To meet the anticipated growth in liquid fuels consumption in the Reference case, we expect a steady increase in crude oil and lease condensate production throughout the projection period. Crude oil is the primary raw material used in the petroleum refining process, and it is a necessary precursor for many finished petroleum products (for example, gasoline, diesel, fuel oil) demanded by all sectors of the economy.
In the Reference case, both OPEC and non-OPEC oil production grow over the projection period, but OPEC production grows at almost three times the rate of non-OPEC production between 2020 and 2050. To meet increasing demand, countries will need to rely on increased exploration (to identify additional resources), increased drilling (to harvest new and proven reserves), and technology advances (to achieve greater production yields).
The IEO2021 side cases represent alternative assumptions about macroeconomic growth and crude oil prices. In all five of these cases, liquid fuels consumption is higher in 2050 than in 2020, reaching a high of 64% above 2020 levels in the High Economic Growth case. OPEC and non-OPEC resources are adequate to meet demand levels in all five cases. The IEO2021 Reference and side cases assume current laws and regulations, including for carbon emissions, and assume some level of geopolitical stability and cooperation to reach these levels of production.9
Although consumption in the Reference case reaches approximately 125 million barrels per day (b/d) by 2050, consumption is highest in the High Economic Growth case, where it reaches approximately 151 million b/d of total liquid fuels in 2050, exhibiting significant growth from current levels. Canada, Iran, Iraq, and Russia all have large undeveloped crude oil resources and so could expand production to help meet 2050 global demand in the High Economic Growth case. Although Saudi Arabia and the United States are also large resource holders, their resources have been more systematically developed and likely have less room to expand beyond their historical levels of production.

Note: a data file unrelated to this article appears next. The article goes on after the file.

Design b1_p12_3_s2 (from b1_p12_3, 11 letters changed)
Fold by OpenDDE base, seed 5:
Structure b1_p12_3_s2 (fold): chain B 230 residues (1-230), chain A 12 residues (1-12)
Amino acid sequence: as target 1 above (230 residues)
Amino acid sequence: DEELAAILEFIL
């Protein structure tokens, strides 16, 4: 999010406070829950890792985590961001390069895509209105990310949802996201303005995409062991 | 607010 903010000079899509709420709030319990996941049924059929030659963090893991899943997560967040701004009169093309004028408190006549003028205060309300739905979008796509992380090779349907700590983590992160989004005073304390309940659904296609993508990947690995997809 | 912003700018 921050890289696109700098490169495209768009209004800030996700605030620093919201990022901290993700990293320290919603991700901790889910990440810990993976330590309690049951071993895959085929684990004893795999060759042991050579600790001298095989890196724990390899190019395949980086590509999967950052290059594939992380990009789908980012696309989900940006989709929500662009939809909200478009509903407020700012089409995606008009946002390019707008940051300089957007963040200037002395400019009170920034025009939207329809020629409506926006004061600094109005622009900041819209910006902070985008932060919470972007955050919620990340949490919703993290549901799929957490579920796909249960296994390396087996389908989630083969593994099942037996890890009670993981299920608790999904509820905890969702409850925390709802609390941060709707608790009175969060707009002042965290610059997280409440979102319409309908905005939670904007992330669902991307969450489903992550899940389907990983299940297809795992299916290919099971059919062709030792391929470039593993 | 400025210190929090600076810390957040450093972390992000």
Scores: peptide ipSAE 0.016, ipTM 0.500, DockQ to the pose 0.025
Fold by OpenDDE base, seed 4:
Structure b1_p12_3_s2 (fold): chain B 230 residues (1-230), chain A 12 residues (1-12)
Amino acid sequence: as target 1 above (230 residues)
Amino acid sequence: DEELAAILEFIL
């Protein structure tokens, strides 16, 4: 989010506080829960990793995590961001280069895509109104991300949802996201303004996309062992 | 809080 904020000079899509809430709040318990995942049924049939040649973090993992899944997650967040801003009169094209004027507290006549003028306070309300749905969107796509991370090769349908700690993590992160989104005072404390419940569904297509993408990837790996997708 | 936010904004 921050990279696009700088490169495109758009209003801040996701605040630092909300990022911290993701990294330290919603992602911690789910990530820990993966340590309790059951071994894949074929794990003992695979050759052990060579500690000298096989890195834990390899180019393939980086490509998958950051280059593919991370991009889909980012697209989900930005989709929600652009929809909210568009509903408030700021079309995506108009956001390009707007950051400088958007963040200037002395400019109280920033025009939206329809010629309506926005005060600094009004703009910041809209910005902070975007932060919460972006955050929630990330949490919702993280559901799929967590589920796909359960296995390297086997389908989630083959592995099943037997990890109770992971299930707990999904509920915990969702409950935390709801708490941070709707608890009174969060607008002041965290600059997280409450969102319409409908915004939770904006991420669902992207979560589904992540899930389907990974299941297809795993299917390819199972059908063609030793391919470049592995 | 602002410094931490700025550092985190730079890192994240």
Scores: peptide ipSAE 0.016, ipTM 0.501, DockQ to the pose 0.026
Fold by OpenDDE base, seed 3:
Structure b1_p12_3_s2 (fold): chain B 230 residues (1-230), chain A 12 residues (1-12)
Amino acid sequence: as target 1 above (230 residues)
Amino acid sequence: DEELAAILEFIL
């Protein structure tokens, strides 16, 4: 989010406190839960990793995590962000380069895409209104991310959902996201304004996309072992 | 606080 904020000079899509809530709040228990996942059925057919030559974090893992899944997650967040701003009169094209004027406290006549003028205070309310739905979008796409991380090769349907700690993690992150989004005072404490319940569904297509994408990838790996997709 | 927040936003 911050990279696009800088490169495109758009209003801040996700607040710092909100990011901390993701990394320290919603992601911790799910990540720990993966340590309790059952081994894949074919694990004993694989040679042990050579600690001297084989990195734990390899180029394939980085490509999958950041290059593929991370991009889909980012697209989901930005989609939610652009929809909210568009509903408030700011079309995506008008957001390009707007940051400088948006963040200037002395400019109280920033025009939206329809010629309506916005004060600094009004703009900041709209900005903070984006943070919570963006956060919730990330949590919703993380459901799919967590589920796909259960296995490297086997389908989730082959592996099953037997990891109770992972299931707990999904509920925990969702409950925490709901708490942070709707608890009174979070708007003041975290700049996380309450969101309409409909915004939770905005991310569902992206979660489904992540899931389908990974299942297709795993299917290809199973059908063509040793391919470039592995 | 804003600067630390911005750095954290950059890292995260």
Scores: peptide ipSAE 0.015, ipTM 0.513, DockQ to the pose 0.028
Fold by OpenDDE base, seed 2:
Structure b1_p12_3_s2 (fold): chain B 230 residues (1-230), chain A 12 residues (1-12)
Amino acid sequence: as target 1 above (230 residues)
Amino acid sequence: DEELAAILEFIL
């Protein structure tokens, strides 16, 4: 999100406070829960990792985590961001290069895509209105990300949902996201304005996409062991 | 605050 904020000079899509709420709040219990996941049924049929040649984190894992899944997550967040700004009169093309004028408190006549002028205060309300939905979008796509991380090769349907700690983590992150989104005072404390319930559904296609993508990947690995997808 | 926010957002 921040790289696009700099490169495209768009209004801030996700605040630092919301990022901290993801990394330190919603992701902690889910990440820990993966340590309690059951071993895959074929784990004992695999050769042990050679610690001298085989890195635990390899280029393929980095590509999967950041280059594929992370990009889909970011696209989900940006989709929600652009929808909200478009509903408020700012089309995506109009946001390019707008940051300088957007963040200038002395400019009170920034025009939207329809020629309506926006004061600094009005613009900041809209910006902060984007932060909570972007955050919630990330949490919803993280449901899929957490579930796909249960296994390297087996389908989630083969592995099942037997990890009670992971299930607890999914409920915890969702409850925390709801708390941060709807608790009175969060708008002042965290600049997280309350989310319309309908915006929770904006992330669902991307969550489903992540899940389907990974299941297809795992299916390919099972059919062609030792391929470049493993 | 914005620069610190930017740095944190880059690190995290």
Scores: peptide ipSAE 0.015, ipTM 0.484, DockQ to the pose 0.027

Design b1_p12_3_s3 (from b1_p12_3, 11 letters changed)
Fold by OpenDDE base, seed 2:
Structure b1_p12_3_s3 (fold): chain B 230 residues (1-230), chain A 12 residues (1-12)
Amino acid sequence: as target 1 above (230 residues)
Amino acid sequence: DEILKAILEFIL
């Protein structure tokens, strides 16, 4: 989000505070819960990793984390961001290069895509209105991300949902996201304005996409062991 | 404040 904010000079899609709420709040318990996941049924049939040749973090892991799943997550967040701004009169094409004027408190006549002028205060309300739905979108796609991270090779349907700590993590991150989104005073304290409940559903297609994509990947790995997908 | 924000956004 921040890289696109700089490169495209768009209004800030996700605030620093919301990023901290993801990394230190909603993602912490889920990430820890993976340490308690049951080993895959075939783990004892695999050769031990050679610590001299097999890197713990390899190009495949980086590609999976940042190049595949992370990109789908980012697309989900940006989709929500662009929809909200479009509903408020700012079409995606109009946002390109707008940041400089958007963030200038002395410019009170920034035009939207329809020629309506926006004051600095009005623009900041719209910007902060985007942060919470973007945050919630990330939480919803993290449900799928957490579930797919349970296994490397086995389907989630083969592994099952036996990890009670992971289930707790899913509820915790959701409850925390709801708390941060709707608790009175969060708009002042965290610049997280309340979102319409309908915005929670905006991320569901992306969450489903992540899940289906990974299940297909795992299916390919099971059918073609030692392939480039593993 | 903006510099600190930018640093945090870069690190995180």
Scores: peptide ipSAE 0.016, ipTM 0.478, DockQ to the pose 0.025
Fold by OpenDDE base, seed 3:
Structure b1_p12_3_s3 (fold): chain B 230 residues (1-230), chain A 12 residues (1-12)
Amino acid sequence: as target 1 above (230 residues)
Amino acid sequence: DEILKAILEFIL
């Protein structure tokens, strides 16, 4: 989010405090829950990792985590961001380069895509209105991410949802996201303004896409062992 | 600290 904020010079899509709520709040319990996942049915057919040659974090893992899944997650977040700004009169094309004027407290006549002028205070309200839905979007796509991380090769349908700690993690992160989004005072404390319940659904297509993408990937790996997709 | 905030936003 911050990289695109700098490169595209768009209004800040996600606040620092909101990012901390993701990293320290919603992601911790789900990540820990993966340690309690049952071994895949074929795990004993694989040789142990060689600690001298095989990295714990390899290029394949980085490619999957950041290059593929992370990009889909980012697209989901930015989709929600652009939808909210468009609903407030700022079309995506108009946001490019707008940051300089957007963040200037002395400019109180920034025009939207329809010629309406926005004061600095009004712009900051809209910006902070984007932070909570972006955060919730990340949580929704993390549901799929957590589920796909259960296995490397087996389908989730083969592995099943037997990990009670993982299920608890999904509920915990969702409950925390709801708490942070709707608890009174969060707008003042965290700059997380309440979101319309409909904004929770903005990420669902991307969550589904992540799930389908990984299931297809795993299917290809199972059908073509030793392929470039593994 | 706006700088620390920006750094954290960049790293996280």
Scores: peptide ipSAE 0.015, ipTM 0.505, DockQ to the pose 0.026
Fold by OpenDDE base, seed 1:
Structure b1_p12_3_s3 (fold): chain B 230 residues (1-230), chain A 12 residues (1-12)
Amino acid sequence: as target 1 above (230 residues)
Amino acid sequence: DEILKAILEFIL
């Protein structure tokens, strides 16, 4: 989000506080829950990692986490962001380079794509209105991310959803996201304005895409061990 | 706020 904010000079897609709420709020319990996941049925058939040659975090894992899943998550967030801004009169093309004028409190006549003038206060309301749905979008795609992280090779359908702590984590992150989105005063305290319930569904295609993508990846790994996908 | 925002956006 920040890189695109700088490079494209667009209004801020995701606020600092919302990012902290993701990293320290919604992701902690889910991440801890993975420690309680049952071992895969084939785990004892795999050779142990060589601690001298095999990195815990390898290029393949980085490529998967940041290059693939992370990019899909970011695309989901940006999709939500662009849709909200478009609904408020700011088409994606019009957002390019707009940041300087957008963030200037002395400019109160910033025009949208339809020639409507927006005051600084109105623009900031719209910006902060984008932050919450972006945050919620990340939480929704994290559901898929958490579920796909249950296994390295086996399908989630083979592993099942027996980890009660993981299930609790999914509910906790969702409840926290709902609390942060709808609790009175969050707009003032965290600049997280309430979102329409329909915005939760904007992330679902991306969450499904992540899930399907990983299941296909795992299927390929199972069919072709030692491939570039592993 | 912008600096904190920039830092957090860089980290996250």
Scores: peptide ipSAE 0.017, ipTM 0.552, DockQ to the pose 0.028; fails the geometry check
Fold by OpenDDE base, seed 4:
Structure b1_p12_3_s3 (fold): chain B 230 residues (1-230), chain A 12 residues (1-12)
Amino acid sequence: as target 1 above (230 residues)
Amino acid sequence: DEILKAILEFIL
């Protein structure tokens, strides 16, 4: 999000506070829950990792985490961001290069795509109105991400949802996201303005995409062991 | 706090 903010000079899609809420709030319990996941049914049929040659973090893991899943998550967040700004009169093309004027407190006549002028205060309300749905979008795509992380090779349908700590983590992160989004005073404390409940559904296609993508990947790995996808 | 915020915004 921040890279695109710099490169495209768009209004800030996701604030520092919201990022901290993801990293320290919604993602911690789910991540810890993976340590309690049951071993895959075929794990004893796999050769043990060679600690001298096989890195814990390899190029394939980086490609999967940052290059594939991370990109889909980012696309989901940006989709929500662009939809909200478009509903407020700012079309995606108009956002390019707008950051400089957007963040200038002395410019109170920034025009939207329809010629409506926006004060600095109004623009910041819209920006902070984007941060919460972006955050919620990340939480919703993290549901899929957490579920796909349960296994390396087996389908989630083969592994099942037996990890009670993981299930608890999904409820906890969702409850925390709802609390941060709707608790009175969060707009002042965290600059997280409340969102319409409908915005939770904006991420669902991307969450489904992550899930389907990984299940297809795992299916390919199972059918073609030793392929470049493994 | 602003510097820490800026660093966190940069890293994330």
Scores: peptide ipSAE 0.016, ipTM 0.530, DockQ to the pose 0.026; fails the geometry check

Natural gas plant liquids (NGPLs) are a coproduct of natural gas production, and in our Reference case, NGPL production grows approximately 50% by 2050—a faster rate than crude oil production—driven by high demand for NGPLs in the industrial sector. NGPLs include ethane, liquefied petroleum gases (propane, normal butane, and isobutane), and natural gasoline. These products commonly serve as industrial feedstocks across the world and are critical in the production of plastics and other petrochemicals. Ethane and propane are key industrial feedstocks used to produce ethylene and propylene, which support a wide variety of plastics, fibers, coatings, labels, packaging, cleaners, and other manufactured goods. Propane is also used as a residential heating source, for crop drying, and in the transportation sector. Normal butane, isobutane, and natural gasoline serve as industrial feedstocks. Normal butane and natural gasoline are also used in the transportation sector. In recent years, the infrastructure to process NGPLs and turn them into high-demand consumer and industrial materials has grown. This growth will support an increase in supply of NGPLs.
9More information on how we model climate policies is available in our companion article, Climate Considerations in the International Energy Outlook (IEO2021).
OPEC production grows at almost three times the rate of non-OPEC production between 2020 and 2050.